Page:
Co-Occurring Disorders: Alcoholism and Depression

Most people who suffer from depression drink because they want to feel better, but this often leads to an increased risk of alcoholism and depression.  Research shows that when you have alcohol dependence and depression, they can actually be caused by each other, so it’s important to recognize the link between these co-occurring disorders and how they need to be treated together at North Jersey Rehabs.  Depression and alcohol abuse typically go hand in hand. As many as 67% of people with clinical depression also struggle with an alcohol problem (according to the National Institute on Alcohol Abuse and Alcoholism).  This isn’t surprising, because the two conditions tend to share some common genetic and environmental factors, making it more likely that someone will struggle with both at the same time. 

What Are Co-Occurring Disorders?

Co-occurring disorders, also known as dual diagnosis or comorbidity, occur when an individual suffers from two diagnosable mental health conditions. In the case of alcoholism and depression, this means that the individual would meet the diagnostic criteria for both alcohol dependence and major depressive disorder.  People who suffer from depression often experience a wide range of symptoms. These can include feeling hopeless, worthless, or helpless; feeling restless or irritable; experiencing fatigue or decreased energy; having difficulty concentrating; sleeping too much or too little; experiencing changes in appetite; and thoughts of death or suicide. While it is not uncommon for people to suffer from multiple mental health conditions, it can be difficult to manage two disorders simultaneously. Luckily, there are treatment options available at North Jersey Rehabs for those struggling with co-occurring disorders. These typically include a combination of therapy and medication. Therapy may help teach coping skills while medications can target specific symptoms. 

There are a number of different drugs on the market today designed specifically for people with co-occurring disorders, including antidepressants, antipsychotics, mood stabilizers, antianxiety drugs, and anticonvulsants. If you or someone you know is suffering from these issues in conjunction with alcohol addiction, it’s important to seek professional help right away, from a treatment team who will create a plan tailored to your needs.

What is Alcohol Addiction?

According to the National Institute on Alcohol Abuse and Alcoholism (NIAAA), alcohol addiction, or alcoholism, is a chronic disease that is characterized by uncontrollable drinking, an inability to stop drinking, and continued drinking despite negative consequences. People with alcoholism often have a strong craving for alcohol and are unable to control how much they drink. They may drink more than they intended or for longer than they had planned.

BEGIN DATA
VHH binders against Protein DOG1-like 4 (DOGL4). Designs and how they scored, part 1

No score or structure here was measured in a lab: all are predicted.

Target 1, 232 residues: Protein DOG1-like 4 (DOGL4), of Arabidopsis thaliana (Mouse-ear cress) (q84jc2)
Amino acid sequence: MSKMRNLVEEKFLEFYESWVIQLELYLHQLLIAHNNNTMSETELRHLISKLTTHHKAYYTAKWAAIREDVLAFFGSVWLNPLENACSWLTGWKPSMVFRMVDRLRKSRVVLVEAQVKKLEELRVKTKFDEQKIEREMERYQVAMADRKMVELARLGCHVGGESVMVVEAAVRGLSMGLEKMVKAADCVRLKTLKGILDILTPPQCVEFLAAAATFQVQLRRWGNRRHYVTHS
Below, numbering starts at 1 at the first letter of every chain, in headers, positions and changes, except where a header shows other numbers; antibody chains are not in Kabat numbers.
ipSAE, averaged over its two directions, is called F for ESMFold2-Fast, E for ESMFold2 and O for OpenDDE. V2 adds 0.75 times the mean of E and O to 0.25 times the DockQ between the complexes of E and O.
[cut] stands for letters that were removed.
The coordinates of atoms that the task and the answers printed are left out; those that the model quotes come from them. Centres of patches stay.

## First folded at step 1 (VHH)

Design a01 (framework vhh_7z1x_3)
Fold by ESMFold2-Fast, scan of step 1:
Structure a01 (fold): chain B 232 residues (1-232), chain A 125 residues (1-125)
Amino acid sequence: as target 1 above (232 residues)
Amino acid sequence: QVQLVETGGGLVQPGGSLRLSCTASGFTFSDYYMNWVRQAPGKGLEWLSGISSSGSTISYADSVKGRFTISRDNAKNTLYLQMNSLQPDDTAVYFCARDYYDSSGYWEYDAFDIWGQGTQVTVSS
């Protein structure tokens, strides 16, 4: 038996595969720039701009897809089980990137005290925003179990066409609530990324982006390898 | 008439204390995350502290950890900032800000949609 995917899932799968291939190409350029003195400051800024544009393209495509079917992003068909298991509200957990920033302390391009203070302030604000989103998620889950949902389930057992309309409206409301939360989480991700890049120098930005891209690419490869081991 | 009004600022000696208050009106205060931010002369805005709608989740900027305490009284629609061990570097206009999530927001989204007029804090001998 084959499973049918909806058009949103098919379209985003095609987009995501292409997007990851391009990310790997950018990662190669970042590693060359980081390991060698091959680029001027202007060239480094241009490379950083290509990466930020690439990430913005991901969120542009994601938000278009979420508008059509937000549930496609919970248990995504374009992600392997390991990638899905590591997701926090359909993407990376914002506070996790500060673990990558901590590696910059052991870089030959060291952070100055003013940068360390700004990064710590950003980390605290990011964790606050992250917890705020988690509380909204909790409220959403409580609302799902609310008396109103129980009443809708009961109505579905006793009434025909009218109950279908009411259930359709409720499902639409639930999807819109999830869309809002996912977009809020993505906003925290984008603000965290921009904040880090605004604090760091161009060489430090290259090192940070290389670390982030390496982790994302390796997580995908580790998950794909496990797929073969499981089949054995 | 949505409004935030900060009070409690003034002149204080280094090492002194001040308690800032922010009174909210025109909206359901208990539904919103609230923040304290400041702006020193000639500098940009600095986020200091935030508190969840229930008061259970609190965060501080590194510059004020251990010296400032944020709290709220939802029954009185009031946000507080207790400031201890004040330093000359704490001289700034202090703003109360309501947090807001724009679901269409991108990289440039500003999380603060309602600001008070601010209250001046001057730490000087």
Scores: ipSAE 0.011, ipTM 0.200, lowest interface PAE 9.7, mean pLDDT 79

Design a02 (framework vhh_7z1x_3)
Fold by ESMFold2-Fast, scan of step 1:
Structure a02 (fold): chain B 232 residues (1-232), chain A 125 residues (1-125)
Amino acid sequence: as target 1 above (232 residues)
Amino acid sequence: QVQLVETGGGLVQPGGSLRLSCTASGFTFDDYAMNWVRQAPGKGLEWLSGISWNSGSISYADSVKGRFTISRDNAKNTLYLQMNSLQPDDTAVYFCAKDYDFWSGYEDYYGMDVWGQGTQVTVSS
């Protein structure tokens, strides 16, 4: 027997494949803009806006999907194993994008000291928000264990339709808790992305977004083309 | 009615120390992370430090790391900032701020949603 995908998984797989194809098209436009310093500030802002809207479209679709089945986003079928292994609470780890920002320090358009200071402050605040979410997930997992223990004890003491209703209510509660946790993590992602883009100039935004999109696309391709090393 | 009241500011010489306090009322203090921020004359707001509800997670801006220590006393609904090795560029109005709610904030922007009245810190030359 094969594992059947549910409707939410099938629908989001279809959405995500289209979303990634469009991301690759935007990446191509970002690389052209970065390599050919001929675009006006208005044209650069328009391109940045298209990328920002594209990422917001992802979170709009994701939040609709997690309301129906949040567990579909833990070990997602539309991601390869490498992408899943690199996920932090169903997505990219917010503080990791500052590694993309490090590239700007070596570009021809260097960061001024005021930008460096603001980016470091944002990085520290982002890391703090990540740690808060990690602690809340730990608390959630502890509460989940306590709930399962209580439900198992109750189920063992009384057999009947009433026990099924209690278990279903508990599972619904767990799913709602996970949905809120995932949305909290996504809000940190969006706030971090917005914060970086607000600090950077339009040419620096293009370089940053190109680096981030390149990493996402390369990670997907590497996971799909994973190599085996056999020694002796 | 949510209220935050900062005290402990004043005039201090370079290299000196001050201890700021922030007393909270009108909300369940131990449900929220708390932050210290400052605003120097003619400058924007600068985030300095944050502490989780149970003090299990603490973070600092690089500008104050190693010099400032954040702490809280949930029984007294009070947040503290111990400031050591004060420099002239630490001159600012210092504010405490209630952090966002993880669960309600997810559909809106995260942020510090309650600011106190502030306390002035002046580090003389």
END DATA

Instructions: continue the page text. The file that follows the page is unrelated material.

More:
Additionally, people with alcoholism may try to hide their drinking or lie about how much they drink. Those with alcoholism may need larger amounts of alcohol to get drunker or spend more time trying to recover from its effects. There are many treatments available for treating alcohol addiction; however, there is no one treatment plan that works best for everyone. Typically, a person’s treatment plan will be tailored to his/her individual needs and situation. For example, someone who has already completed detoxification might participate in group therapy sessions while another person might attend self-help groups such as AA meetings. Still, others might opt for inpatient care where they live at the facility 24 hours per day during the duration of their treatment program.

What is Depression?

Depression is a mental disorder that affects how you feel, think, and behave and can lead to a variety of emotional and physical problems. You may have trouble doing normal day-to-day activities, and sometimes you may feel as if life isn’t worth living.  Depressed people are at an increased risk for suicide. Symptoms of depression include changes in appetite, sleep patterns, moods, concentration levels, or energy levels; feelings of guilt or worthlessness; low self-esteem; irritability; and hopelessness.  According to the National Institute on Alcohol Abuse and Alcoholism, heavy drinking can cause or worsen anxiety and depression. It can also lead to memory problems, make it difficult to concentrate, and disrupt your sleep. 

In addition, heavy drinking can interfere with the treatment of mental health disorders. If you’re struggling with alcoholism and depression, it’s important to seek help from a professional who can treat both conditions.

Co-Occurring Disorders: Alcoholism and Depression – North Jersey Rehabs Will Treat Your Co-Occurring Disorders

Though it may seem daunting, recovery from both alcoholism and depression is possible. 

Here are a few steps that can help: 

  • Seek professional help: A therapist can help you understand your unique situation and develop a treatment plan tailored to your needs.
  • Join a support group: Connecting with others who have been through similar experiences can be incredibly helpful. Alcoholics Anonymous (AA) and other 12-step programs are available for those struggling with alcoholism, while groups like Depression and Bipolar Support Alliance (DBSA) can provide support for those with depression.
  • Get active: Exercise has been shown to be an effective treatment for both depression and alcoholism. Even just 30 minutes of moderate activity each day can make a difference.
  • Make healthy lifestyle changes

At North Jersey Rehabs, we provide effective treatment options for co-occurring disorders including alcoholism and depression – everything from counseling sessions with therapists to medications that treat the symptoms.  Contact us today to find out how we can help you or a loved one struggling with alcoholism and depression!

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